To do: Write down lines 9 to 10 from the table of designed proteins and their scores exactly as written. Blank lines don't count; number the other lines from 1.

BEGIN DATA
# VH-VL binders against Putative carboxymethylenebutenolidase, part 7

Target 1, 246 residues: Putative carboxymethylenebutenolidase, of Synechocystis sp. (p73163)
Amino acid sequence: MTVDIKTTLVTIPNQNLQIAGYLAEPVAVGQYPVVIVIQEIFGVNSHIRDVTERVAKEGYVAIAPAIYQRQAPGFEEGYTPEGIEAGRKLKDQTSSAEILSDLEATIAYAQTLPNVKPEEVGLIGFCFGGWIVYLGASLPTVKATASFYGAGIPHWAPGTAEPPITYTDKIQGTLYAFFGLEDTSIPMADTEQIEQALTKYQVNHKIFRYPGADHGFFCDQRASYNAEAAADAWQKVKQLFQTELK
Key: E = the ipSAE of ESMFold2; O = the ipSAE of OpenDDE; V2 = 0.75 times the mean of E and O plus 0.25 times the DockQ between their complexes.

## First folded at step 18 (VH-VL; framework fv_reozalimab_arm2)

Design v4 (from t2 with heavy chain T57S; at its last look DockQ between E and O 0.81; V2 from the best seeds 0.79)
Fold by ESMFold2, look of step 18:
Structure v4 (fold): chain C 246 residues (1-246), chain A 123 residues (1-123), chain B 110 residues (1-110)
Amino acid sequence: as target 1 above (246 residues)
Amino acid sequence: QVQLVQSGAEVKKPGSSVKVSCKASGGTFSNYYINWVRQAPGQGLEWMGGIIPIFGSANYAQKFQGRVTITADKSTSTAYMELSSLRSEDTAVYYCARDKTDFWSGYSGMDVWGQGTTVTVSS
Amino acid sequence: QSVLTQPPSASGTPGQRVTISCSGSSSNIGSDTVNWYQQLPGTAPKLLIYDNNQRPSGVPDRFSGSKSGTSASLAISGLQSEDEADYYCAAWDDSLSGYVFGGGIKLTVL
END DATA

Amino acid sequence: as target 1 above (246 residues)
Amino acid sequence: QVQLVQSGAEVKKPGSSVKVSCKASGGTFSNYYINWVRQAPGQGLEWMGGIIPIFGSANYAQKFQGRVTITADKSTSTAYMELSSLRSEDTAVYYCARDKTDFWSGYSGMDVWGQGTTVTVSS